Statement by Ambassador Sergiy Kyslytsya, Permanent Representative of Ukraine to the United Nations, at the UN Security Council open VTC on Youth, Peace and Security

Statement by Ambassador Sergiy Kyslytsya, Permanent Representative of Ukraine to the United Nations, at the UN Security Council open VTC on Youth, Peace and Security

Mr. President,

We appreciate the initiative to hold the open debate on the issue of youth, peace and security, including the role of young people in the COVID-19 outbreak response.

This year we mark the 5th anniversary of the Security Council resolution 2250 on Youth, Peace and Security, as well as celebrate the United Nations’ 75th anniversary. Appropriate observance of these milestones is now even more important than before due to the global pandemic. We consider that united and targeted response to COVID-19 would be incomplete without inclusion of representative of young people in this process.

The first report of the UN Secretary General on Youth, Peace and Security provided an analysis of the five pillars: participation, protection, prevention, disengagement and reintegration, and partnerships. We took note of this analysis and support the report’s findings on growing recognition of the role of youth in peace and security as well as on remaining core challenges for young people, including violation of their human rights. In this regard, we see further need to reinforce our actions to respond to youth aspirations for peace, justice and human rights.

We would like to assure that the Ukrainian Government is carefully studying the recommendations contained in this report and will consider them in the process of further adjustment of its national youth policy. Ukraine is committed to strengthen the potential of youth, creating equal opportunities and guaranteeing equal rights.

Going back to the SG report, we noticed that there is tangible progress in the youth, peace, and security agenda implementation with crucial involvement of key actors in this process, in particular representatives of civil society organizations and youth itself.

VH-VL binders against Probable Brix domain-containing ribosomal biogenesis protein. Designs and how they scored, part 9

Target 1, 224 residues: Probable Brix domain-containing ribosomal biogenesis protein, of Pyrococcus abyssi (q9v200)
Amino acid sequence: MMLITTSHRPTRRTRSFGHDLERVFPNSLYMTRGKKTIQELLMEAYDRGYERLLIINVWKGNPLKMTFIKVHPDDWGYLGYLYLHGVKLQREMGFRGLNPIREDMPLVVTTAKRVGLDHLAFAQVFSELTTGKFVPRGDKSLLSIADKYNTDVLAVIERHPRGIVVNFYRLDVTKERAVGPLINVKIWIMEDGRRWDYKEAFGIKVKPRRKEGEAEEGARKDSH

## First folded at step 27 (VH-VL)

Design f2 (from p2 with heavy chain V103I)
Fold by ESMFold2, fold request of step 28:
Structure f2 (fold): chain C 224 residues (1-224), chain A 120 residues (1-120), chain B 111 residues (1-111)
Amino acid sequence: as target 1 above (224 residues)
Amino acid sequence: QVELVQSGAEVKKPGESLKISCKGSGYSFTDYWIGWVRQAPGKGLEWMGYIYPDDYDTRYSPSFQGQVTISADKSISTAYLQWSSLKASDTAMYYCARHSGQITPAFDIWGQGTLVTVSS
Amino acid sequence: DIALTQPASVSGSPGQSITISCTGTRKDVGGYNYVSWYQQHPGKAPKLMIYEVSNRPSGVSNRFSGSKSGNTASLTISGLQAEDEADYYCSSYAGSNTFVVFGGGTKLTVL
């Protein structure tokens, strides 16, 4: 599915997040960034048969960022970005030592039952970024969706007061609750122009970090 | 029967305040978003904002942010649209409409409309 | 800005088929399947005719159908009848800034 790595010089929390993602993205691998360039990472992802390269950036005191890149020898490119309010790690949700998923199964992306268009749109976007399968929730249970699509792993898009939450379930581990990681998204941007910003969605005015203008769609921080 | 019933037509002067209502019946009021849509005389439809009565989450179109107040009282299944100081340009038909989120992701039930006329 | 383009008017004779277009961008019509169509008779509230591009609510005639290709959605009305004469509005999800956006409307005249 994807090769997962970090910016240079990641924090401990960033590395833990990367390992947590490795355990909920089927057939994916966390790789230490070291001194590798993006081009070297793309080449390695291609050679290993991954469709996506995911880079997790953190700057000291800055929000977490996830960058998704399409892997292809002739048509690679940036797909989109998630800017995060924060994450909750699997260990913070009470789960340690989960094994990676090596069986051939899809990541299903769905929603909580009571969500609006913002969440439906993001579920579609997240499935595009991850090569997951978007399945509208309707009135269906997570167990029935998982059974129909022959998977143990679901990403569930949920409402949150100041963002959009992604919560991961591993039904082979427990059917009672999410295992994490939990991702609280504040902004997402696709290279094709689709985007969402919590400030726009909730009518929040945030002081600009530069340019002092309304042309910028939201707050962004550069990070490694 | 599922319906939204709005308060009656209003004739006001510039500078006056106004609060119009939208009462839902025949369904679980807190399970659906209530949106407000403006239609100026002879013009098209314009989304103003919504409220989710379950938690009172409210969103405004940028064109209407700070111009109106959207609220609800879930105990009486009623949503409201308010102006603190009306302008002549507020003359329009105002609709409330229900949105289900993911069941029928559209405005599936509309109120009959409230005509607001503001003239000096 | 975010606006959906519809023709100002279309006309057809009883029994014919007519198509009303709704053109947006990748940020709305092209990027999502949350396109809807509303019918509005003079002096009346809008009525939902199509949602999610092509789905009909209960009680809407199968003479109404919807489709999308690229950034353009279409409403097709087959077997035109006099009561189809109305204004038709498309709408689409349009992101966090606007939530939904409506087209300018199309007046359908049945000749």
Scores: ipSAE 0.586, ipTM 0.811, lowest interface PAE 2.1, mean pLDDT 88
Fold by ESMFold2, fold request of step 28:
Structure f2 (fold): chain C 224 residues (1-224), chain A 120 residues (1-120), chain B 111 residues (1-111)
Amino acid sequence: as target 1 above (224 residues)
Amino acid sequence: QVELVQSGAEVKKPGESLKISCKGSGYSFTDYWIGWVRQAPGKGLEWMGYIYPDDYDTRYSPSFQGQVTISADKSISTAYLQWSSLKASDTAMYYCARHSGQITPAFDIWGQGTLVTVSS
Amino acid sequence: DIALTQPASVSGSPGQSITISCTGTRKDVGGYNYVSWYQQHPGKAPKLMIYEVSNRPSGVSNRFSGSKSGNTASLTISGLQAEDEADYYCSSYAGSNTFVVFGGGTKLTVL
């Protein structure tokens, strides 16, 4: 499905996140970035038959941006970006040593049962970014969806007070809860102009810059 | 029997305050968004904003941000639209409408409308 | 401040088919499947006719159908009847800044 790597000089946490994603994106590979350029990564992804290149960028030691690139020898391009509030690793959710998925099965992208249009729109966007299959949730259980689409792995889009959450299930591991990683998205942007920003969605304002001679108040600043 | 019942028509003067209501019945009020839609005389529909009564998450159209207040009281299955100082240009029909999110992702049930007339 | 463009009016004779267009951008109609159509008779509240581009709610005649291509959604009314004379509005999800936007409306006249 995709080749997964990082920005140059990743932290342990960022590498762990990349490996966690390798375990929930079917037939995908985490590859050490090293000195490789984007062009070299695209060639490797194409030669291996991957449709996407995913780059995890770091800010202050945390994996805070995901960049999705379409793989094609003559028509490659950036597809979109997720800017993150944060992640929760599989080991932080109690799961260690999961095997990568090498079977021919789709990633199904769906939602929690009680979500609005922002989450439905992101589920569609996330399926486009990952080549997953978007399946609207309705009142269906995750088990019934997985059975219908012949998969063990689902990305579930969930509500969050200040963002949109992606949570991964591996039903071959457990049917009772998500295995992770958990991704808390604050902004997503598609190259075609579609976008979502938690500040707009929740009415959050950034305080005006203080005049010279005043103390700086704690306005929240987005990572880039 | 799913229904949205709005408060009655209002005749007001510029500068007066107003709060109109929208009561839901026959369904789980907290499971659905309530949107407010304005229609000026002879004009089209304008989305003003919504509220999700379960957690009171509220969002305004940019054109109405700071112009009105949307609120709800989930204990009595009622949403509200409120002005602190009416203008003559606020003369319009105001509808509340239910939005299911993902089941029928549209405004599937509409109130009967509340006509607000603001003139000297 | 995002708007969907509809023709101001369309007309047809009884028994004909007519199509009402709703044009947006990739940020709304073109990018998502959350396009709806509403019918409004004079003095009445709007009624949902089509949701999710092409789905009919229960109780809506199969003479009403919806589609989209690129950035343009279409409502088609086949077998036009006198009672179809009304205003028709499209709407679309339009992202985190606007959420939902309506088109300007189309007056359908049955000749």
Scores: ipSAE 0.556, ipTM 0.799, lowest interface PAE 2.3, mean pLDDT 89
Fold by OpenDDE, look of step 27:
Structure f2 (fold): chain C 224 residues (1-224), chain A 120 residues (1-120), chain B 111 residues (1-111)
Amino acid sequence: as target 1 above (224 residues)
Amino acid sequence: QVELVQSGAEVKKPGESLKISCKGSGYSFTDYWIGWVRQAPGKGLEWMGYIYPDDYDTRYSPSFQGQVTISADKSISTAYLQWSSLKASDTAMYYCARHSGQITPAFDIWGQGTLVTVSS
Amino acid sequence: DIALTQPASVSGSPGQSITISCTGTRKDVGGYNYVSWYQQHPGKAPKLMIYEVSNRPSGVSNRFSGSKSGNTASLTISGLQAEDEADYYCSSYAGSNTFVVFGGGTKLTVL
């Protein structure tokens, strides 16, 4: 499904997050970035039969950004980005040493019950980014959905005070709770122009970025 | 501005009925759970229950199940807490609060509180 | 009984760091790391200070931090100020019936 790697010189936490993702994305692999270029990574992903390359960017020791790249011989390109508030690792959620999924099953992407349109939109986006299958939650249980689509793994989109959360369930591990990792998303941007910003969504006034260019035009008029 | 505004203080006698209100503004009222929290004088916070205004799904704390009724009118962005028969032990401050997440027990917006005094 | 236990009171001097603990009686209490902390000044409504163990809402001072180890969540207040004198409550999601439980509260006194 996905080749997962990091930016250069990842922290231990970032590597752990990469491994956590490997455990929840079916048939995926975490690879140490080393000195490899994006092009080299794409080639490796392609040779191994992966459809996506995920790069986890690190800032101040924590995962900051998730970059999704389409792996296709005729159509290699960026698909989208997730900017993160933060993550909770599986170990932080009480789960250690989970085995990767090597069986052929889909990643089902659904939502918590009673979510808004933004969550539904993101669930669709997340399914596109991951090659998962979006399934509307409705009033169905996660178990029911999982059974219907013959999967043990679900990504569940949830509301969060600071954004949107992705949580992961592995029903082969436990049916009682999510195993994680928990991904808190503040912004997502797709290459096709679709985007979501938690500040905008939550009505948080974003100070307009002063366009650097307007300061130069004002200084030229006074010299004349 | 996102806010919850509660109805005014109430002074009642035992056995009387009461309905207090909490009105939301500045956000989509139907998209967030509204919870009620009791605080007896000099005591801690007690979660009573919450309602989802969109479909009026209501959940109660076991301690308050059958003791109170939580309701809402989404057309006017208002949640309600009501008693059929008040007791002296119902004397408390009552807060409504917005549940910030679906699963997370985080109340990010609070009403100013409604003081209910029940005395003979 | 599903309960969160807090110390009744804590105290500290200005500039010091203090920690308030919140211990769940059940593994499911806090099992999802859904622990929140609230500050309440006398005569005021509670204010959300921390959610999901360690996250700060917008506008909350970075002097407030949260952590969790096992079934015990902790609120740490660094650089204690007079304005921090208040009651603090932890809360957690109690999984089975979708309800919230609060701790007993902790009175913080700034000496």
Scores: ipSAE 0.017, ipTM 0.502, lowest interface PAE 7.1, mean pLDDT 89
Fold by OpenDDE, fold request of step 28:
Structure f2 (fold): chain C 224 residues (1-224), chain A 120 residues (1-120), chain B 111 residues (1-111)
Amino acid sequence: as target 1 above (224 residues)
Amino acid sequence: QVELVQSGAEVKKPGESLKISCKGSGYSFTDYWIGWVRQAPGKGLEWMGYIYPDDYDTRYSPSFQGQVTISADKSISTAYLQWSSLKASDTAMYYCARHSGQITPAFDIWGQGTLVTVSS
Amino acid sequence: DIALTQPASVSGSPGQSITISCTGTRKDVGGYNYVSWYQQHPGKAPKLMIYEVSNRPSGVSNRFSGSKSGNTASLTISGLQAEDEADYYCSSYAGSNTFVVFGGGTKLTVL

At the same time, it is too early to celebrate our success. Unfortunately, the most serious challenges for youth continue to impede positive changes even in the mentioned by SG five pillars. All regions of the world deserve a more peaceful and sustainable environment for youth, the environment that enables them to unleash their potential, creativity, and aspirations for a more prosperous future.

While witnessing some positive elements of the implementation of the agenda on the national level, we should not forget that the scale of problems and actions in response to different regions and states are incomparable.

The potential of young people in Africa is the driving force of collective prosperity, which is still to be revealed. Africa has the world’s youngest population and it is growing rapidly and is projected to represent of over 40% of the world’s young people in less than three generations. In past decades, we have seen advances in terms of policy commitments to youth development in Africa, both at national and regional levels.

The Africa’s Agenda 2063 underscores the importance of promoting rights of young people and meeting their needs, in all their diversity. At the same time too many young people are still jobless, and struggle to access public resources and quality social services. They remain uninvolved in policy formulation. Engaging young people is central to the successful implementation of the transformative agenda in Africa.

In Asia the largest generation of youth in history should ensure sustaining and improving upon the dramatic socioeconomic growth of the region. At the same time, the youth here still faces particular issues of engagement in education, employment and training.

Ukraine understands the need of creating and adopting an inclusive and integrated education policy that equitably supports and develops the diverse categories of young people in Africa and Asia. Therefore, having developed higher education system Ukraine provides wide opportunities for foreign students to receive qualitative education and get acquainted with European culture. During 2019-2020 educational year there more than 63 000 foreign students are receiving education in my country, originating mostly from Asia and Africa countries.